13. So happy to see this thread is still active! I’m bookmarking your post for future reference it’s such a big help. ❤ I wonder if you can help me figure out a word? In River Where the Moon Rises, there’s a female character who’s an herb seller/herb store owner and the adoptive daughter of the head of a Tribe. People address her with a certain word but as I have zero knowledge of Korean, I can’t figure out what it is or how it should be spelled in the Roman alphabet, so I can’t even search for a translation for it. The subtitles translate it as “Lady” “Lady Hae”. I hear something like, Chamjoon? Cheomjoon? Again, I have zero Korean, so apologies if I’ve butchered it.

    1. Hi there!

      Thank you for the kind words and your question!

      I’m also watching RWTMR at the moment 😉 The term you are looking for is Jeomju (점주). Its literal translation is ‘store owner’ – from jeom (store) and ju (owner). The word jeom has the same Hanja as baekhwajeom/superstore, a term you might be familiar in modern dramas.

      I saw a friend mentioning on twitter that the subtitles vary from one platform to another, with some using ‘Lady Hae’ and the other using plain ‘Store Owner’ as the translations to the term 점주. I think it’s also a great move to use the term jeomju instead of the usual nangja (lady), showing her status as a business owner rather than just a lady of the Hae family.

      Hope this helps ^^

      1. Oh my gosh thank you so much!! I spent ages trying to search this and you answered it so quickly I’m so grateful!! She’s my favorite character and I was dying to know what everyone was addressing her. This should really push me to start learning Korean already, but I’m still currently floundering with Japanese ahaha. Thanks again, and thank you for adding the little detail about the Hanja for jeom, I appreciate that a lot ❤ Let’s have fun watching the rest of the drama ^_^

        1. Hehehe no problem! I love her as well, and I’m aboard the ship of YongGeon lol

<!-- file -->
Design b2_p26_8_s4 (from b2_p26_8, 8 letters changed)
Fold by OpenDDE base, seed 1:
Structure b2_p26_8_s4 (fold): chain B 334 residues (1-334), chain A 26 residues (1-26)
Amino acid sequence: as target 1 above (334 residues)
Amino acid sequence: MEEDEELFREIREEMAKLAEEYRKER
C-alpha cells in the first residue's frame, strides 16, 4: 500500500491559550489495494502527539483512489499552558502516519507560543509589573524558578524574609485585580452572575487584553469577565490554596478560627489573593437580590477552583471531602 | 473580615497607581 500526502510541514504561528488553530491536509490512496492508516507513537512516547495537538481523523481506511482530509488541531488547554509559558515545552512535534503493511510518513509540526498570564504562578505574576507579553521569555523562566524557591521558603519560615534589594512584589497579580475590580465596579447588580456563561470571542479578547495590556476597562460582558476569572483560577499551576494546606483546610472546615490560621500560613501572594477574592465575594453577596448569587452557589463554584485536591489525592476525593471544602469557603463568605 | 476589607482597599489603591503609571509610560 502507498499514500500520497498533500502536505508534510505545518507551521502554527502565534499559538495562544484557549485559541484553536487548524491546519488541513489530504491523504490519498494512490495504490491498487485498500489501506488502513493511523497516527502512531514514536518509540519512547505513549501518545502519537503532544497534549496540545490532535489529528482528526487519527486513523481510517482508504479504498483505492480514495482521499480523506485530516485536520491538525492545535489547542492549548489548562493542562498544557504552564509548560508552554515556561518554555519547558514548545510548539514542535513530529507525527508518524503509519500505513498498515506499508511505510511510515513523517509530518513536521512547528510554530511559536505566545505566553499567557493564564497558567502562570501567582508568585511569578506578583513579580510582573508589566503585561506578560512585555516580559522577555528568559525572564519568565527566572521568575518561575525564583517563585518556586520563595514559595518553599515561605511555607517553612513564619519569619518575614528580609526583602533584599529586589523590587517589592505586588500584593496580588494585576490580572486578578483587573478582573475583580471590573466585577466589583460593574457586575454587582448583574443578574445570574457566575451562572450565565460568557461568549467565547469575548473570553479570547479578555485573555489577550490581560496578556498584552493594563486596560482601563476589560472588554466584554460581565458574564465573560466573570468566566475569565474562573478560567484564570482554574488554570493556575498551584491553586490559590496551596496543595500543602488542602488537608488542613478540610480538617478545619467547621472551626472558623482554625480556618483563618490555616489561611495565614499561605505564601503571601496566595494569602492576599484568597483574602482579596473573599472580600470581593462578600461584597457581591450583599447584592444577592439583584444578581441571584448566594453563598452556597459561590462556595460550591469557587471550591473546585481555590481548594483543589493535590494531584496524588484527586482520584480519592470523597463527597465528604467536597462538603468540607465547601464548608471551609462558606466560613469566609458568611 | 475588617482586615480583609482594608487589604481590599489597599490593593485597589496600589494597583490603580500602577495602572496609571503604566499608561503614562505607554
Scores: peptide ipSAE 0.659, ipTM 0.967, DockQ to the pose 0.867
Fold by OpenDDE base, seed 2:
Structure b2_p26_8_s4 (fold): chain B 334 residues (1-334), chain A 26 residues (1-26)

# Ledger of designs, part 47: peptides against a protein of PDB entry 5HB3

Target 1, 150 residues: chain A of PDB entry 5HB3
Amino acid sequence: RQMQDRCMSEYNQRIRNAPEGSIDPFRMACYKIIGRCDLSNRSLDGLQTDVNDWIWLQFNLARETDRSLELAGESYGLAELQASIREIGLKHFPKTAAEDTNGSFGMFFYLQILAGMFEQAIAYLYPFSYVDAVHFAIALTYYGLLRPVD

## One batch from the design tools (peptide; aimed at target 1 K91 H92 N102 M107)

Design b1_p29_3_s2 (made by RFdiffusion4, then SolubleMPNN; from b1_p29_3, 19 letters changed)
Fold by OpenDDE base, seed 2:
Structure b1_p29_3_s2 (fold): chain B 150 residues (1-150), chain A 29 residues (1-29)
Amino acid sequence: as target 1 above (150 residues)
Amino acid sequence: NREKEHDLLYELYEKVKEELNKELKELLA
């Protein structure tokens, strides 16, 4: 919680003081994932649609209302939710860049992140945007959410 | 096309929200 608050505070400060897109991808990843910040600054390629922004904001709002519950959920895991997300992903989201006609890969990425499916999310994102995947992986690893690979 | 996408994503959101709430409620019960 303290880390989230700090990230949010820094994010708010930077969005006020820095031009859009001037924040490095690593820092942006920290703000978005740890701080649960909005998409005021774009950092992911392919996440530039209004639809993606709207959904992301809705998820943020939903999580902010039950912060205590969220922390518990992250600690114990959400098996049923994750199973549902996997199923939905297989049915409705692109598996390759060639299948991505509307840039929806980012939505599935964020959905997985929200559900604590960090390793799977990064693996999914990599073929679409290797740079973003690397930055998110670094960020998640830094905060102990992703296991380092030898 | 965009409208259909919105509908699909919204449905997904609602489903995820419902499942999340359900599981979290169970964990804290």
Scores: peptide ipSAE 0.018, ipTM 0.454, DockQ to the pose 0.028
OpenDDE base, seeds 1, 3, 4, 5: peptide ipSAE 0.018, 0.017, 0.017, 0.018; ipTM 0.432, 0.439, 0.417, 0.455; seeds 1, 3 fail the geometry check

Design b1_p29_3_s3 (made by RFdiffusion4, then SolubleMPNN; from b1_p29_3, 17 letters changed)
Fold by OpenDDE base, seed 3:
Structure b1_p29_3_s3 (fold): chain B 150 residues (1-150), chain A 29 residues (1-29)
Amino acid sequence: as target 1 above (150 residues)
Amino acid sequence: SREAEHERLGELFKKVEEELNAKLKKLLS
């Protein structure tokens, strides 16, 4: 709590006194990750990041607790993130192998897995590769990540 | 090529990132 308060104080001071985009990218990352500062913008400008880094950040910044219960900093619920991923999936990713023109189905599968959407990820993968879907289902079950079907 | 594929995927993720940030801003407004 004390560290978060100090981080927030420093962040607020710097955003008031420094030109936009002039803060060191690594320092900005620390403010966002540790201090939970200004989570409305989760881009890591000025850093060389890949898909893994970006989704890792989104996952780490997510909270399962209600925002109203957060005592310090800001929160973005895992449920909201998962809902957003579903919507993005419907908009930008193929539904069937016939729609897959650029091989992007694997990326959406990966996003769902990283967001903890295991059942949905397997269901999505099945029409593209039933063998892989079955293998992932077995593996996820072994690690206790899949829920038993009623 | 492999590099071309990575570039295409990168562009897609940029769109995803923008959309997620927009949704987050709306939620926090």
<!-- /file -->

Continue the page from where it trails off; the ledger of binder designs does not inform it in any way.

It’s so nice to know that you’re dabbling in Japanese at the moment! I used to learn it until the intermediate level but most of it has evaporated since I don’t really use it anymore 😅

  14. hello and thank you for writing this amazing blog! i was always curious about that one king’s bodyguard seen in most of sageuks, more like an assistant fulfilling the missions that king orders him to (in royal secret agent they called him ‘Assistant Royal Guard’). i wanted to know more about them (how they get to this position, their rank, their office, benefits he had and if the king chooses them himself) but i found nothing on the web. can you help me find more about this position?

  15. Hi! I just finished River Where the Moon Rises and was wondering. In ep 19, Dal’s ghost mom refer to him as “Gongja-nim” so I was wondering what it meant. And also, what title would be bestowed for the children of princesses (especially in Goguryeo times)? I was thinking around the Korean equivalent of Royal Lady or Royal Lord?

  16. Hi, I just finished the Goblin and I was a bit confused on the kinship terms Kim Shin and Kim Sun/Sunny use for each other. Sunny calls Kim Shin “orabeoni” but I think Kim Shin also calls her “nu-i” and yet the wikis all say she is the younger sibling, so why does Kim Shin call her “nu-i”? Is it cuz she was queen and therefore of higher status?